Up until Euro 2012, Poland's football stadiums have been unfamiliar territory to the bulk of supporters from the rest of Europe, just like the Polish language, which can bemuse outsiders.
To help foreign fans navigate Poland's fan-chant repertoire, Polish football blogger and player scout Michal Zachodny provided AFP with a handy guide to the terrace favorites.
"The most obvious one you hear is 'Polska, Bialoczerwoni'," Zachodny said.
Sung to the tune of the 1979 hit "Go West" by Village People, which is adapted by fans around the world, it simply means "Poland, the White and Reds", in a nod to the national colours.
The pronunciation is simpler than it looks, with "Bialoczerwoni" sounding like "bee-ah-wo cherr-von-ee".
Another standard is "Nic sie nie stalo", sung to the tune of "Guantanamera" and pronounced like "nits she nee star-wo".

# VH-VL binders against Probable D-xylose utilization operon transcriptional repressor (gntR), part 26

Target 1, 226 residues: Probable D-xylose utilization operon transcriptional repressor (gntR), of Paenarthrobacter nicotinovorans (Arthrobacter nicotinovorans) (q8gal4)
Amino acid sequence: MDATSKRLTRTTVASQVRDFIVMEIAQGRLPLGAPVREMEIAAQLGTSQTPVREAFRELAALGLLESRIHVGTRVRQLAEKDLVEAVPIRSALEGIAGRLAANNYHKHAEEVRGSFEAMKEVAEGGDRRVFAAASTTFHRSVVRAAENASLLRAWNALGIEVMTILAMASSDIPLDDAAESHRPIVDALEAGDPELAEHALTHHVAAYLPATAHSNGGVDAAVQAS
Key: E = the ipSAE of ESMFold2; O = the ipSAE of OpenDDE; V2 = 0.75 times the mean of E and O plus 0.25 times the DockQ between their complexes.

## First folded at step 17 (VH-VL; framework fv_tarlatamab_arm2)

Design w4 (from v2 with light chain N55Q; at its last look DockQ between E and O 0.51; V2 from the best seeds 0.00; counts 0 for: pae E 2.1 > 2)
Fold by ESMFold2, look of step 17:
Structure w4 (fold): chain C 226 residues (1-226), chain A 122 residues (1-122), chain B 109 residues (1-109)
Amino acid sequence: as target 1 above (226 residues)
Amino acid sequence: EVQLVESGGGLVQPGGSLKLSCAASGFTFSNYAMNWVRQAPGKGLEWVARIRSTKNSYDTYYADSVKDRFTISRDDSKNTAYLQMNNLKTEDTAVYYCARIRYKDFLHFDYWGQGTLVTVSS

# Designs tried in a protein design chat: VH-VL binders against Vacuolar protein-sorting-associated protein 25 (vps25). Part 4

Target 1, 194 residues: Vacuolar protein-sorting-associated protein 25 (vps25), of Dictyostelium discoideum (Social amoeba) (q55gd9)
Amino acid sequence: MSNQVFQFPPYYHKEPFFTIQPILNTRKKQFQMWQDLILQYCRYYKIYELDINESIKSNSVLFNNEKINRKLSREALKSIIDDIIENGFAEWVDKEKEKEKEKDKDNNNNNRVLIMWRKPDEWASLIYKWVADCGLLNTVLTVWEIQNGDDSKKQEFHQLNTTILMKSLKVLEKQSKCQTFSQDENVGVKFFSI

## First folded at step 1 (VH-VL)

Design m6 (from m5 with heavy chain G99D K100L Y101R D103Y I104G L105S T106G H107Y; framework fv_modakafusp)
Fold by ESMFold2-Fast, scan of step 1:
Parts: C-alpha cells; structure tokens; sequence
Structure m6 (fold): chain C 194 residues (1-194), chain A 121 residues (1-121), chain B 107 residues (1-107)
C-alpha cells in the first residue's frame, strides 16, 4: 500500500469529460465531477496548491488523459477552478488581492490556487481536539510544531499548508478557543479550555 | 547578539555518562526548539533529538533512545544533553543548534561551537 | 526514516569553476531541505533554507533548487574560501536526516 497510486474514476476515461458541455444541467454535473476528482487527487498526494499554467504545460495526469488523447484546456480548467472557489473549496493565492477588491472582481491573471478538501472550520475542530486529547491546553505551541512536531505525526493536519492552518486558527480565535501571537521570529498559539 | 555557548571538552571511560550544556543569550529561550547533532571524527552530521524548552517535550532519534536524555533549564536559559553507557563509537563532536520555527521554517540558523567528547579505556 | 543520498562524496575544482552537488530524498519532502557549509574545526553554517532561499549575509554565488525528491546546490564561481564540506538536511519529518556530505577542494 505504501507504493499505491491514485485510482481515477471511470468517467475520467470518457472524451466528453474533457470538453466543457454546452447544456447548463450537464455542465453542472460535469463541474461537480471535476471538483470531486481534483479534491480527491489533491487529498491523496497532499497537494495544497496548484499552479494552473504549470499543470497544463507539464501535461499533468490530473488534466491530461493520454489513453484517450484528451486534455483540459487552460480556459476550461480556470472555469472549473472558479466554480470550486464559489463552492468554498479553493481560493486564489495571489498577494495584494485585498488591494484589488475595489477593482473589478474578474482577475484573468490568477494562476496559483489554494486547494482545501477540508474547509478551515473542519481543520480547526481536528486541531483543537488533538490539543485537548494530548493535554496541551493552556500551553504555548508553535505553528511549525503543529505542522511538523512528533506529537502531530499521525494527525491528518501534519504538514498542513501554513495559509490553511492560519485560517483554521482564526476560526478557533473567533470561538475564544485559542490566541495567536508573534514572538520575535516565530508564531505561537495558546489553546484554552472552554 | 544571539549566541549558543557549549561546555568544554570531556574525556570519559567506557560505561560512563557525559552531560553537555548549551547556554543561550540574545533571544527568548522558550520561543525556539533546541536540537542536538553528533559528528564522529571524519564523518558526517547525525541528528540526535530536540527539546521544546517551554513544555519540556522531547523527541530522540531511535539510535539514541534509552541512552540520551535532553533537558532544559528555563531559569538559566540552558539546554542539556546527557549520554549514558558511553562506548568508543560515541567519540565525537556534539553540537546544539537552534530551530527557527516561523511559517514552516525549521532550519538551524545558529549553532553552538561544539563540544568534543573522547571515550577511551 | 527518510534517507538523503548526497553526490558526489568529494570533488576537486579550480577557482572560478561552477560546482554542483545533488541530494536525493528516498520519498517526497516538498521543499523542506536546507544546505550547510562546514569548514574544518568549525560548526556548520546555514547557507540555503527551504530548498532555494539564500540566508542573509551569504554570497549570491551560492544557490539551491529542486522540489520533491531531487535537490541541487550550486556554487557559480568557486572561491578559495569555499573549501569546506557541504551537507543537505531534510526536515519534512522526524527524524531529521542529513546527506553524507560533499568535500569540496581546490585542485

Halfway between an encouragement and a reproach, it literally means "nothing has happened", and is deployed to prod a team into making an effort.
"This gets used quite often," said a tongue-in-cheek Zachodny,.
A variant on the same theme is "My chcemy gola", for "we want a goal", with a guttural "mee khtsem-ee gola".
Among the other regulars is a question-and-answer chant often led by stadium announcers: "Kto wygra mecz? Polska! Kto? Polska! Kto? Polska, Polska, Polska do boju, do boju, Polacy".
It means "Who'll win the match? Poland! Who? Poland! Who? Poland, Poland, Poland, fight, fight, Poles!"
It is relatively easy for non-Polish speakers to master, as the pronunciation is a simple "K-toe vee-grar metch" and "Polska do boy-oo".